The MySpace page claiming to be Boeckman's is a fake. The soft-spoken native of St. Henry, Ohio, has never been a member of the social networking site, nor has he perused his fake profile.
So it goes for Ohio State's starting quarterback. Even as he seeks to dodge the spotlight, someone drags him into it.
"I don't like to be that attention-getter," he said. "I'm more of a laid-back guy. I want to stay out of that spotlight, but it's obviously hard to do when you're a quarterback at Ohio State."
That much is obvious. When he took over the starting reins as the quarterback of OSU's high-powered offense, more than a few questions were raised as to whether or not Boeckman had enough of a voice within himself to inspire his teammates in the heat of battle. At one point, right tackle Kirk Barton – no stranger to being vocal – had to tell Boeckman to be more assertive inside the huddle.
But as the starting quarterback for the two-time defending outright conference champions, being vocal is just one part of the job description. It also opens up the first-team all-conference quarterback to more criticism from his fellow students while on campus.
Although Boeckman said the majority of students who stop him en route to class have positive things to say, that is not always the case. Even in class, it is hard for a player of Boeckman's stature – he stands 6-4, 250 pounds – to go unnoticed.
But some help might have arrived in the form of Terrelle Pryor, formerly the nation's No. 1 and most highly scrutinized recruit. The freshman signal-caller from Jeannette, Pa., dominated much of the conversation at the Big Ten Football Kickoff in Chicago and was arguably the most talked-about athlete there.
In a way, Pryor's signing helped deflect some – but not all – of the conversation away from Boeckman, and that is just fine with him. It allows him to simply be himself.
"It doesn't bother me as long as I do my best and try to get the job done," he said. "I'm not worried. I know living up to Troy (Smith)'s status is probably never going to be accomplished again because he was probably the greatest quarterback in Ohio State's history. That was a tough thing to do, but I just try to do my own thing and be my own person."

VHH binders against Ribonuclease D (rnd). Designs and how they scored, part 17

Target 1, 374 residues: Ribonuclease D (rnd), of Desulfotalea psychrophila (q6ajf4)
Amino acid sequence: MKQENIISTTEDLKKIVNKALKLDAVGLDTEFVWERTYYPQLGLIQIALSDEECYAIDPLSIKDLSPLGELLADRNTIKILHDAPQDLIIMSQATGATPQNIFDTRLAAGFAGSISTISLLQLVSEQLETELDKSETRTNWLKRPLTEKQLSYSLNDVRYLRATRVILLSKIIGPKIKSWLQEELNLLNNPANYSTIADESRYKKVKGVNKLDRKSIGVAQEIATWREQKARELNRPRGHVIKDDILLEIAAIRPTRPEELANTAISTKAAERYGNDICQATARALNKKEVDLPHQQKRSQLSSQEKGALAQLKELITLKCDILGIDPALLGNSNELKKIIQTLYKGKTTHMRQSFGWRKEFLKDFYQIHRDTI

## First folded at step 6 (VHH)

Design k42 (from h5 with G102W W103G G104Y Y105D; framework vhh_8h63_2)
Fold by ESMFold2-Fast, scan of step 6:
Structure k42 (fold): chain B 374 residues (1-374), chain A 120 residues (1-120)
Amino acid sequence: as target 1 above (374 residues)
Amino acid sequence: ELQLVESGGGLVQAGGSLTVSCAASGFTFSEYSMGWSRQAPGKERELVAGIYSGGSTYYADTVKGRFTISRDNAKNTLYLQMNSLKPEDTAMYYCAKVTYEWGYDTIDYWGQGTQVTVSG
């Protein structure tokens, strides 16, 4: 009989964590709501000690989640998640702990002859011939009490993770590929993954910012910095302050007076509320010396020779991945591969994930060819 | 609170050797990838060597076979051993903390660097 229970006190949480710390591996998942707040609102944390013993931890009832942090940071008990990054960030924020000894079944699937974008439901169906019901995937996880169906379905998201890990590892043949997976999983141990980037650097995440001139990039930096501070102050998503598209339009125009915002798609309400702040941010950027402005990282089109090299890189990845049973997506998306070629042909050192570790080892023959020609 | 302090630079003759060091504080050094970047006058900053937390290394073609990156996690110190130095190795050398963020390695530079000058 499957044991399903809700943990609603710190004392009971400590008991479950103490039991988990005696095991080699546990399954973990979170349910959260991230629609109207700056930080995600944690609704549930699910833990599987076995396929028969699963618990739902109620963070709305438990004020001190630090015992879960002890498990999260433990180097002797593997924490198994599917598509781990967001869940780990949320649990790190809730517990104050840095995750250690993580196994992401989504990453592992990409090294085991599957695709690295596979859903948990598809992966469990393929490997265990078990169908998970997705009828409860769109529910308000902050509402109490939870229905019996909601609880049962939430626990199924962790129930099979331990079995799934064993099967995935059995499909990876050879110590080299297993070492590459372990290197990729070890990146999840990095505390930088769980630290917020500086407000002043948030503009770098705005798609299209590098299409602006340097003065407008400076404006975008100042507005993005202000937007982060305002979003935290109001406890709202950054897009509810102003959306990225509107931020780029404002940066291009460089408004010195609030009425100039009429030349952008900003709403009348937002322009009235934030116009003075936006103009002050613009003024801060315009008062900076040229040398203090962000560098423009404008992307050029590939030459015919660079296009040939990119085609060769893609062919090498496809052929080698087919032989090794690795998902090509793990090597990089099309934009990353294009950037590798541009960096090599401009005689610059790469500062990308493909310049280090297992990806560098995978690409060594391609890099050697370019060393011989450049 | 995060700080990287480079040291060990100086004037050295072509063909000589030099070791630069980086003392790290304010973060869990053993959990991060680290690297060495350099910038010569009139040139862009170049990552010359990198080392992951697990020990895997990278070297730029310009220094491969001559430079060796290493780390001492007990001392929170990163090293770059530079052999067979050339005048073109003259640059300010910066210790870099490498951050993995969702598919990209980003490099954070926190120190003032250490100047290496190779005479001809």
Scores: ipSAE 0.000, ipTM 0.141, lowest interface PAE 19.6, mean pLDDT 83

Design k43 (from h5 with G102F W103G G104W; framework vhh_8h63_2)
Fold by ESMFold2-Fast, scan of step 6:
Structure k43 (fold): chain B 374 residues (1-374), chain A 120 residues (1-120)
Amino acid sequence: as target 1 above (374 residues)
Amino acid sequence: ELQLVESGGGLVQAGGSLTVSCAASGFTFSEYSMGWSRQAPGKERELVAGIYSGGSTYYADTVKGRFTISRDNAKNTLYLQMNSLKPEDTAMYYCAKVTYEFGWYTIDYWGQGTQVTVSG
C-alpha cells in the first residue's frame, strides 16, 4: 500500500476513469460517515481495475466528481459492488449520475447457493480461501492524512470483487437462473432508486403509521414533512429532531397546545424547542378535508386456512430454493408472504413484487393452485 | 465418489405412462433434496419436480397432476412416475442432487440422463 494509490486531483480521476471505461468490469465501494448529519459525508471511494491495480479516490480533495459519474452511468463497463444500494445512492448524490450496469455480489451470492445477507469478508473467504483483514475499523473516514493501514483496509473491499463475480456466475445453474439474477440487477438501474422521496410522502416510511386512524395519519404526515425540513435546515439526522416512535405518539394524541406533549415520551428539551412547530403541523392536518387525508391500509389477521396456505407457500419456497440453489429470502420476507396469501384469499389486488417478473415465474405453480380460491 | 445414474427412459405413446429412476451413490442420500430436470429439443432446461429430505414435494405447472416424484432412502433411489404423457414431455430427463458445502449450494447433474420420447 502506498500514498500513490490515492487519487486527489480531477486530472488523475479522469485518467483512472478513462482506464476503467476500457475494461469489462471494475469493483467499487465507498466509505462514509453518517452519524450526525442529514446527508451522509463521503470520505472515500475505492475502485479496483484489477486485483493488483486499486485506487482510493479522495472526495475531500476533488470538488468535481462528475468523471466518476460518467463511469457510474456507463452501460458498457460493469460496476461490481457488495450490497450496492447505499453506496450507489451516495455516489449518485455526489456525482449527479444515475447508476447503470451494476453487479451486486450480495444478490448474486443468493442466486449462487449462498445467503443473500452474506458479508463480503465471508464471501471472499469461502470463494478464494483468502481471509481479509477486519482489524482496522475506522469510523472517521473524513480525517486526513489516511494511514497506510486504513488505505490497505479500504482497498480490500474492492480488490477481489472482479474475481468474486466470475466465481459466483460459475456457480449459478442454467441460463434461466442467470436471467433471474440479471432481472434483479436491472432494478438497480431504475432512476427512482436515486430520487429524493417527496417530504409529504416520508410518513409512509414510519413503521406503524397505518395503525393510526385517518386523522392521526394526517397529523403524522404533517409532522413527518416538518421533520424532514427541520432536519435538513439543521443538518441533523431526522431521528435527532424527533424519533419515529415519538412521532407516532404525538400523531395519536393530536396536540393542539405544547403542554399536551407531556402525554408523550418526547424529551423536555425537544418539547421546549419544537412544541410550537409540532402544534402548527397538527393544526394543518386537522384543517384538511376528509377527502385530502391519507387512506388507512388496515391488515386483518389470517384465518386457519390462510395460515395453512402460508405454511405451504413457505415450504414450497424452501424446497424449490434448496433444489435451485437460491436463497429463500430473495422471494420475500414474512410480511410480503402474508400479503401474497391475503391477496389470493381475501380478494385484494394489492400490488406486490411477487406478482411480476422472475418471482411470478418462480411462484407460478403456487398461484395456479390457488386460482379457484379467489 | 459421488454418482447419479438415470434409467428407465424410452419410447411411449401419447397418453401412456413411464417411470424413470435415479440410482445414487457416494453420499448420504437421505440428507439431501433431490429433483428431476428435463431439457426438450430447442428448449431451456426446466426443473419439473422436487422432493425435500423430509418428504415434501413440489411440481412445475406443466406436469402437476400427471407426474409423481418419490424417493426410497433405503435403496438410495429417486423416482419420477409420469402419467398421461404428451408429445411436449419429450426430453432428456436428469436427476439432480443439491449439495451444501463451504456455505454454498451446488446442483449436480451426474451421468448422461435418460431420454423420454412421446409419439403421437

ESPN college football analyst and former OSU quarterback Kirk Herbstreit said he has seen Boeckman handle the Pryor situation admirably.
"I've talked to him a little bit about that, and he is saying all the right things," he said. "I talked to him away from microphones and I really think he's buying into it."
Of course, one thing surely helping Boeckman stay humble is the knowledge that he still has room to grow. Although he finished the 2007 season having thrown for the fifth-most yards in a season in school history (2,379), he tossed 14 interceptions – the third-highest single-season total in OSU history.
Tressel is hoping his senior will take another big step in his final season.
"He's got an innate ability to make the big play," he said of Boeckman. "He's got good vision. I think if he'll improve and have a career-best year … that's what we need."
He, too, admits that Boeckman probably gets more questions about his poor performances – such as his 50-passing-yards performance against Michigan – than his standout ones, such as his three-touchdown game against Penn State at night on the road.
But Boeckman simply takes such criticism in stride, knowing he has plenty of room still to grow.
"One of the main things I definitely need to work on is my footwork," he said. "I struggled with that a little bit and my dropback wasn't as smooth as it should've been. I wasn't stepping right when I was throwing and I was opening up too much. That's one of the biggest things I've been trying to correct. It all starts with your feet."
While his performance might start with his feet, as Boeckman said, the experience of being the starting quarterback at Ohio State all starts in his head. In that case, Buckeye fans should expect quiet Todd Boeckman to continue to find ways to grow as a person.
Just don't look for his MySpace page to reflect that.